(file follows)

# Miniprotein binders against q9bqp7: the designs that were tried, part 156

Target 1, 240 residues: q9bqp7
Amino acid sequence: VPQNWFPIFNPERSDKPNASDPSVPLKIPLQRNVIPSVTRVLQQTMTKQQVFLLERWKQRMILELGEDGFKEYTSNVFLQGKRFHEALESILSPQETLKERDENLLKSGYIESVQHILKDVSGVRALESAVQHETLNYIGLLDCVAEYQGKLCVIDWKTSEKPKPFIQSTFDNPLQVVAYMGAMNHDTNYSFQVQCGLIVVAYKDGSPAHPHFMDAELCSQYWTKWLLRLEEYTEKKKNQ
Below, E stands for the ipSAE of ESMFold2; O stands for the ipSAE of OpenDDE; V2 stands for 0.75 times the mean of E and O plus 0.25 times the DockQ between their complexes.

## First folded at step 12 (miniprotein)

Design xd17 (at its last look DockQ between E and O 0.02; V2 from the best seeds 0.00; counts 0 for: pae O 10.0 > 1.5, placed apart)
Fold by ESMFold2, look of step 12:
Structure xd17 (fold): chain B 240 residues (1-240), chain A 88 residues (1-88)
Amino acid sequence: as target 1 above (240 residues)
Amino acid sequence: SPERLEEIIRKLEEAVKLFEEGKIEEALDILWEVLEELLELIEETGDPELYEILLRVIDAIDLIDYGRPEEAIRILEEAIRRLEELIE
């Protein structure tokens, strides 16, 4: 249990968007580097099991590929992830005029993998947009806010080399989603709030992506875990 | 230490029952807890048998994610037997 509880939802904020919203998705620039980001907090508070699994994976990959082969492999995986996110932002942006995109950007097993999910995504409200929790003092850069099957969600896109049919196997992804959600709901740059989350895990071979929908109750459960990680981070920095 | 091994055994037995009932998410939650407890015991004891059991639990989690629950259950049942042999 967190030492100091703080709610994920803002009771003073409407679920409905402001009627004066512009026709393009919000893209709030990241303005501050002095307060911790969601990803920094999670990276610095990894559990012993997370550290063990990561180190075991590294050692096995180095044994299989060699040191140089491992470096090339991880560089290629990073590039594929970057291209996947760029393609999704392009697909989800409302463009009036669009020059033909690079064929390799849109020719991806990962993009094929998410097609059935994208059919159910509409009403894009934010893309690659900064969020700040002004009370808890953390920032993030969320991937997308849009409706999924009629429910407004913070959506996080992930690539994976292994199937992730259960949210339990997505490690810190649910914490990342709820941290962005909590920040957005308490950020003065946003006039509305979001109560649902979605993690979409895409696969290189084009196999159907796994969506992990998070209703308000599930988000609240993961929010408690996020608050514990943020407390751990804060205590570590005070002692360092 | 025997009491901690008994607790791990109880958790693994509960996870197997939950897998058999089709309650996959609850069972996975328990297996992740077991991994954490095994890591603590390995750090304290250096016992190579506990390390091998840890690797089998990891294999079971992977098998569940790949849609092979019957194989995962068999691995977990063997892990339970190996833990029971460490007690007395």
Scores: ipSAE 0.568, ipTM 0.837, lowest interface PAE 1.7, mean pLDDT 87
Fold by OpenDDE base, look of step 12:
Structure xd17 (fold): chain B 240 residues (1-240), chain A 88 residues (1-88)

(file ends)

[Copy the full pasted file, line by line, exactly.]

# Miniprotein binders against q9bqp7: the designs that were tried, part 156

Target 1, 240 residues: q9bqp7
Amino acid sequence: VPQNWFPIFNPERSDKPNASDPSVPLKIPLQRNVIPSVTRVLQQTMTKQQVFLLERWKQRMILELGEDGFKEYTSNVFLQGKRFHEALESILSPQETLKERDENLLKSGYIESVQHILKDVSGVRALESAVQHETLNYIGLLDCVAEYQGKLCVIDWKTSEKPKPFIQSTFDNPLQVVAYMGAMNHDTNYSFQVQCGLIVVAYKDGSPAHPHFMDAELCSQYWTKWLLRLEEYTEKKKNQ
Below, E stands for the ipSAE of ESMFold2; O stands for the ipSAE of OpenDDE; V2 stands for 0.75 times the mean of E and O plus 0.25 times the DockQ between their complexes.

## First folded at step 12 (miniprotein)

Design xd17 (at its last look DockQ between E and O 0.02; V2 from the best seeds 0.00; counts 0 for: pae O 10.0 > 1.5, placed apart)
Fold by ESMFold2, look of step 12:
Structure xd17 (fold): chain B 240 residues (1-240), chain A 88 residues (1-88)
Amino acid sequence: as target 1 above (240 residues)
Amino acid sequence: SPERLEEIIRKLEEAVKLFEEGKIEEALDILWEVLEELLELIEETGDPELYEILLRVIDAIDLIDYGRPEEAIRILEEAIRRLEELIE
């Protein structure tokens, strides 16, 4: 249990968007580097099991590929992830005029993998947009806010080399989603709030992506875990 | 230490029952807890048998994610037997 509880939802904020919203998705620039980001907090508070699994994976990959082969492999995986996110932002942006995109950007097993999910995504409200929790003092850069099957969600896109049919196997992804959600709901740059989350895990071979929908109750459960990680981070920095 | 091994055994037995009932998410939650407890015991004891059991639990989690629950259950049942042999 967190030492100091703080709610994920803002009771003073409407679920409905402001009627004066512009026709393009919000893209709030990241303005501050002095307060911790969601990803920094999670990276610095990894559990012993997370550290063990990561180190075991590294050692096995180095044994299989060699040191140089491992470096090339991880560089290629990073590039594929970057291209996947760029393609999704392009697909989800409302463009009036669009020059033909690079064929390799849109020719991806990962993009094929998410097609059935994208059919159910509409009403894009934010893309690659900064969020700040002004009370808890953390920032993030969320991937997308849009409706999924009629429910407004913070959506996080992930690539994976292994199937992730259960949210339990997505490690810190649910914490990342709820941290962005909590920040957005308490950020003065946003006039509305979001109560649902979605993690979409895409696969290189084009196999159907796994969506992990998070209703308000599930988000609240993961929010408690996020608050514990943020407390751990804060205590570590005070002692360092 | 025997009491901690008994607790791990109880958790693994509960996870197997939950897998058999089709309650996959609850069972996975328990297996992740077991991994954490095994890591603590390995750090304290250096016992190579506990390390091998840890690797089998990891294999079971992977098998569940790949849609092979019957194989995962068999691995977990063997892990339970190996833990029971460490007690007395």
Scores: ipSAE 0.568, ipTM 0.837, lowest interface PAE 1.7, mean pLDDT 87
Fold by OpenDDE base, look of step 12:
Structure xd17 (fold): chain B 240 residues (1-240), chain A 88 residues (1-88)